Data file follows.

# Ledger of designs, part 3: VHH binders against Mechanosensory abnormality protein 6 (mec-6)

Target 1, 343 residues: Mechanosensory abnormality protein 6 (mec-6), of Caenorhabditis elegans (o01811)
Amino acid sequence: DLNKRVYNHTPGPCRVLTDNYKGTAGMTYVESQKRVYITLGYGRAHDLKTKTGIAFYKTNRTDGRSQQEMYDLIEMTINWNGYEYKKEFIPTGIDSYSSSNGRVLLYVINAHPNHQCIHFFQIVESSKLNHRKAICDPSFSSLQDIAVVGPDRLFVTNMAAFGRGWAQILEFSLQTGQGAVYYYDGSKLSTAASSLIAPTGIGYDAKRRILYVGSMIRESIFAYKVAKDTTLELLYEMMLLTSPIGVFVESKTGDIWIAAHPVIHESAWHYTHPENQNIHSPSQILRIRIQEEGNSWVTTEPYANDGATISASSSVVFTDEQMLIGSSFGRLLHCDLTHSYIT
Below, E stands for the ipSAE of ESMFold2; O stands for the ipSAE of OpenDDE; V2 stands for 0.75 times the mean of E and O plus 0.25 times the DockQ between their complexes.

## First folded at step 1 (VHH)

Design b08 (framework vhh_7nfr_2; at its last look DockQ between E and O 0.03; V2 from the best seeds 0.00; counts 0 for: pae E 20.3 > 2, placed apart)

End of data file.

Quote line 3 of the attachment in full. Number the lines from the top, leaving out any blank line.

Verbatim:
Amino acid sequence: DLNKRVYNHTPGPCRVLTDNYKGTAGMTYVESQKRVYITLGYGRAHDLKTKTGIAFYKTNRTDGRSQQEMYDLIEMTINWNGYEYKKEFIPTGIDSYSSSNGRVLLYVINAHPNHQCIHFFQIVESSKLNHRKAICDPSFSSLQDIAVVGPDRLFVTNMAAFGRGWAQILEFSLQTGQGAVYYYDGSKLSTAASSLIAPTGIGYDAKRRILYVGSMIRESIFAYKVAKDTTLELLYEMMLLTSPIGVFVESKTGDIWIAAHPVIHESAWHYTHPENQNIHSPSQILRIRIQEEGNSWVTTEPYANDGATISASSSVVFTDEQMLIGSSFGRLLHCDLTHSYIT